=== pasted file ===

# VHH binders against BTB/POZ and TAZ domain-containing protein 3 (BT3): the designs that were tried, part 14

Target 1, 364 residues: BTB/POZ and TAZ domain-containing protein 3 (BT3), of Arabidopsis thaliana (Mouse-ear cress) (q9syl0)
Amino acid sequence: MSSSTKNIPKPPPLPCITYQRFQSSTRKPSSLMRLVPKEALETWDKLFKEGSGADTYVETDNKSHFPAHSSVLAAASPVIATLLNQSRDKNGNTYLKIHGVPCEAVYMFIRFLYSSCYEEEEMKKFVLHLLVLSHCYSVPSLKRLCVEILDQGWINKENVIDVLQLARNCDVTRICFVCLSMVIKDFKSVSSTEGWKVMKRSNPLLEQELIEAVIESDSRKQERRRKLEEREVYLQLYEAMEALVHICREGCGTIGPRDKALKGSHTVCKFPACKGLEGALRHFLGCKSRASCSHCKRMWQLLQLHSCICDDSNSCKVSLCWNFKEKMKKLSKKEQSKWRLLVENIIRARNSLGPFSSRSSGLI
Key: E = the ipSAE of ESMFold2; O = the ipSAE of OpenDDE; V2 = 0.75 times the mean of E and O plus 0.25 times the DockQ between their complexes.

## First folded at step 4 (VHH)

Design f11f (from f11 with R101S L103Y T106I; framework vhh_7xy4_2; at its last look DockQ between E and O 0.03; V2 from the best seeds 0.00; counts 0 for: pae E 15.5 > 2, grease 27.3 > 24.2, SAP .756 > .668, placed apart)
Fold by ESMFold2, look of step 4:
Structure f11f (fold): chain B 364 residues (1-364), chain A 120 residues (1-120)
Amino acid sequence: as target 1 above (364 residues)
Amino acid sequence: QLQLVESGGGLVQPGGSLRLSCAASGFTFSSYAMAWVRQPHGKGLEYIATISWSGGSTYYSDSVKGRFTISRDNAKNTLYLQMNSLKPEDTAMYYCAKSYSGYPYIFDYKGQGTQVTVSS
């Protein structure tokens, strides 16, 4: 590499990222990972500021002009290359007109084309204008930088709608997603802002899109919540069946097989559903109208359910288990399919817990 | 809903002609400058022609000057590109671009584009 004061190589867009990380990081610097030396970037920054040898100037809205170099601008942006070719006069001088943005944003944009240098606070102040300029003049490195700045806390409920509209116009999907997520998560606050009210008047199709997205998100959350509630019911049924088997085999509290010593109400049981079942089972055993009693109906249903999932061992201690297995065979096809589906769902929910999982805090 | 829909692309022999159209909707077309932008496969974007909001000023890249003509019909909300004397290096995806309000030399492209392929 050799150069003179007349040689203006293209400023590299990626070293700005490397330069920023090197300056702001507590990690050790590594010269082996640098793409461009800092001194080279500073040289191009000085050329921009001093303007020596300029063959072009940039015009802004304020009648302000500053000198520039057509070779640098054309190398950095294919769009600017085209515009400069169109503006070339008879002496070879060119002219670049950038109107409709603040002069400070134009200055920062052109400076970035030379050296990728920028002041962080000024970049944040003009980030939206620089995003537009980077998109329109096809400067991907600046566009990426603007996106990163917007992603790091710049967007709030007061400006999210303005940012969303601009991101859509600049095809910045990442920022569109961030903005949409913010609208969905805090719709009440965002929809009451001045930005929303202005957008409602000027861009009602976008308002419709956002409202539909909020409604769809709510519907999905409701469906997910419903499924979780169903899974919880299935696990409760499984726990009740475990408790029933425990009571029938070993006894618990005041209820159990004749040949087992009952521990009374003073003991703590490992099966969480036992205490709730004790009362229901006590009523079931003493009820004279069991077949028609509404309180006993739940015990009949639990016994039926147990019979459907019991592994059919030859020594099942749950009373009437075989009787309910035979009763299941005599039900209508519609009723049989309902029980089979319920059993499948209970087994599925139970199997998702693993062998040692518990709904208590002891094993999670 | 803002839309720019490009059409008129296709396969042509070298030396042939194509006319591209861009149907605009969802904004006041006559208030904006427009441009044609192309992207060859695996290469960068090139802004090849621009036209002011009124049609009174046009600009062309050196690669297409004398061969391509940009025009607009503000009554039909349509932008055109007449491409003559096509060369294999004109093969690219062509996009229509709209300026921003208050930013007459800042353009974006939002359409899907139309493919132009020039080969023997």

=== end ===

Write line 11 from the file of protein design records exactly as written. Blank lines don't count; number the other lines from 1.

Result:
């Protein structure tokens, strides 16, 4: 590499990222990972500021002009290359007109084309204008930088709608997603802002899109919540069946097989559903109208359910288990399919817990 | 809903002609400058022609000057590109671009584009 004061190589867009990380990081610097030396970037920054040898100037809205170099601008942006070719006069001088943005944003944009240098606070102040300029003049490195700045806390409920509209116009999907997520998560606050009210008047199709997205998100959350509630019911049924088997085999509290010593109400049981079942089972055993009693109906249903999932061992201690297995065979096809589906769902929910999982805090 | 829909692309022999159209909707077309932008496969974007909001000023890249003509019909909300004397290096995806309000030399492209392929 050799150069003179007349040689203006293209400023590299990626070293700005490397330069920023090197300056702001507590990690050790590594010269082996640098793409461009800092001194080279500073040289191009000085050329921009001093303007020596300029063959072009940039015009802004304020009648302000500053000198520039057509070779640098054309190398950095294919769009600017085209515009400069169109503006070339008879002496070879060119002219670049950038109107409709603040002069400070134009200055920062052109400076970035030379050296990728920028002041962080000024970049944040003009980030939206620089995003537009980077998109329109096809400067991907600046566009990426603007996106990163917007992603790091710049967007709030007061400006999210303005940012969303601009991101859509600049095809910045990442920022569109961030903005949409913010609208969905805090719709009440965002929809009451001045930005929303202005957008409602000027861009009602976008308002419709956002409202539909909020409604769809709510519907999905409701469906997910419903499924979780169903899974919880299935696990409760499984726990009740475990408790029933425990009571029938070993006894618990005041209820159990004749040949087992009952521990009374003073003991703590490992099966969480036992205490709730004790009362229901006590009523079931003493009820004279069991077949028609509404309180006993739940015990009949639990016994039926147990019979459907019991592994059919030859020594099942749950009373009437075989009787309910035979009763299941005599039900209508519609009723049989309902029980089979319920059993499948209970087994599925139970199997998702693993062998040692518990709904208590002891094993999670 | 803002839309720019490009059409008129296709396969042509070298030396042939194509006319591209861009149907605009969802904004006041006559208030904006427009441009044609192309992207060859695996290469960068090139802004090849621009036209002011009124049609009174046009600009062309050196690669297409004398061969391509940009025009607009503000009554039909349509932008055109007449491409003559096509060369294999004109093969690219062509996009229509709209300026921003208050930013007459800042353009974006939002359409899907139309493919132009020039080969023997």